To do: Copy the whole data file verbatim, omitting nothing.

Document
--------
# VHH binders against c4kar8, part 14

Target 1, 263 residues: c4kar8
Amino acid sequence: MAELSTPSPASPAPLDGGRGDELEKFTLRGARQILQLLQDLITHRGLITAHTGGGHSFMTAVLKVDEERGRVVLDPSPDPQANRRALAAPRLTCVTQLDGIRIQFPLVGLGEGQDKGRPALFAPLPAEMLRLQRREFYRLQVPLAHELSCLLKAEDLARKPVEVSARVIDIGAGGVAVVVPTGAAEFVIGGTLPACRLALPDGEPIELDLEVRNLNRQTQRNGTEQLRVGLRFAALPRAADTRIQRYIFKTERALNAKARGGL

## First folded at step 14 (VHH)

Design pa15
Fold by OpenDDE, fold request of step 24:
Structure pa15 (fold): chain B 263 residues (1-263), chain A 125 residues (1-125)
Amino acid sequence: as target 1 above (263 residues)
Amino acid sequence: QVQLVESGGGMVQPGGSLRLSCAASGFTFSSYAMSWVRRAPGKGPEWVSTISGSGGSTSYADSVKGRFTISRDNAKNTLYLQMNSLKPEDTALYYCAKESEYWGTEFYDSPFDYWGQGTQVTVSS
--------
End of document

# VHH binders against c4kar8, part 14

Target 1, 263 residues: c4kar8
Amino acid sequence: MAELSTPSPASPAPLDGGRGDELEKFTLRGARQILQLLQDLITHRGLITAHTGGGHSFMTAVLKVDEERGRVVLDPSPDPQANRRALAAPRLTCVTQLDGIRIQFPLVGLGEGQDKGRPALFAPLPAEMLRLQRREFYRLQVPLAHELSCLLKAEDLARKPVEVSARVIDIGAGGVAVVVPTGAAEFVIGGTLPACRLALPDGEPIELDLEVRNLNRQTQRNGTEQLRVGLRFAALPRAADTRIQRYIFKTERALNAKARGGL

## First folded at step 14 (VHH)

Design pa15
Fold by OpenDDE, fold request of step 24:
Structure pa15 (fold): chain B 263 residues (1-263), chain A 125 residues (1-125)
Amino acid sequence: as target 1 above (263 residues)
Amino acid sequence: QVQLVESGGGMVQPGGSLRLSCAASGFTFSSYAMSWVRRAPGKGPEWVSTISGSGGSTSYADSVKGRFTISRDNAKNTLYLQMNSLKPEDTALYYCAKESEYWGTEFYDSPFDYWGQGTQVTVSS